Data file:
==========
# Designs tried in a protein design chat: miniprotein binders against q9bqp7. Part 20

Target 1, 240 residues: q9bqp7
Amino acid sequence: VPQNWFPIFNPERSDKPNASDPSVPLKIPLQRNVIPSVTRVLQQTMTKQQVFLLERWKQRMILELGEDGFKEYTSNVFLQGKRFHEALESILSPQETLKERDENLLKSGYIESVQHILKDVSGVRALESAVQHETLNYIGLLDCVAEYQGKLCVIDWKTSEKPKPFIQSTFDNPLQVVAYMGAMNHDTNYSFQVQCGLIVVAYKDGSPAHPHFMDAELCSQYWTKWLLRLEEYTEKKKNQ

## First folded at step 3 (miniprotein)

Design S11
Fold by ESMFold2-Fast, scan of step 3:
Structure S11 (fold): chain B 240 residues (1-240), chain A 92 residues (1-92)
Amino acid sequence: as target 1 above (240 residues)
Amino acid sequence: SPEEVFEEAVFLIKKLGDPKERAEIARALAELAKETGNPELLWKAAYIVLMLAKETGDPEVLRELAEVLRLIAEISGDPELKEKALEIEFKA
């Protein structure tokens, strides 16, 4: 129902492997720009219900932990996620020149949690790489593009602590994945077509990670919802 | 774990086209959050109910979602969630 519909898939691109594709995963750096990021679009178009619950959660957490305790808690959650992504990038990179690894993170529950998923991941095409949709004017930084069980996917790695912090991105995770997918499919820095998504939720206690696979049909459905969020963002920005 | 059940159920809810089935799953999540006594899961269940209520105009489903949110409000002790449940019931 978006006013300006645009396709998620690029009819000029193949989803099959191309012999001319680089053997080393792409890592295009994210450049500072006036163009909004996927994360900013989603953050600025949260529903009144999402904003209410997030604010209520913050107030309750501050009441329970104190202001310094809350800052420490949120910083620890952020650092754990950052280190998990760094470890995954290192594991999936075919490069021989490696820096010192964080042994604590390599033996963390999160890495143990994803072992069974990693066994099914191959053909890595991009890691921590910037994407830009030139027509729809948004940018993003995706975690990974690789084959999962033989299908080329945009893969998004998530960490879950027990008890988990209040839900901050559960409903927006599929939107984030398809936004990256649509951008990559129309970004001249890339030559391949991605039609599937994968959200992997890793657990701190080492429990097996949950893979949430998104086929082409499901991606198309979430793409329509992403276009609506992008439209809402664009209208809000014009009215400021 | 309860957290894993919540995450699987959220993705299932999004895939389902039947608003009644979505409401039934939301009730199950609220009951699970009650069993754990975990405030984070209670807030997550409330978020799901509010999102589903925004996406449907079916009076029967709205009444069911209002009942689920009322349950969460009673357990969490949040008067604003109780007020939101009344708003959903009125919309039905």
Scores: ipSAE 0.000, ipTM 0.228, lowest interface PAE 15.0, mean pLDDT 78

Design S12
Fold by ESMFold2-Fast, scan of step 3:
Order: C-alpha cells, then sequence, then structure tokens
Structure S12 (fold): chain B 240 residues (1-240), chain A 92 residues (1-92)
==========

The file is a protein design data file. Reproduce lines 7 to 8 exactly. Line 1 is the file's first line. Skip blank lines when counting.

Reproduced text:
Structure S11 (fold): chain B 240 residues (1-240), chain A 92 residues (1-92)
Amino acid sequence: as target 1 above (240 residues)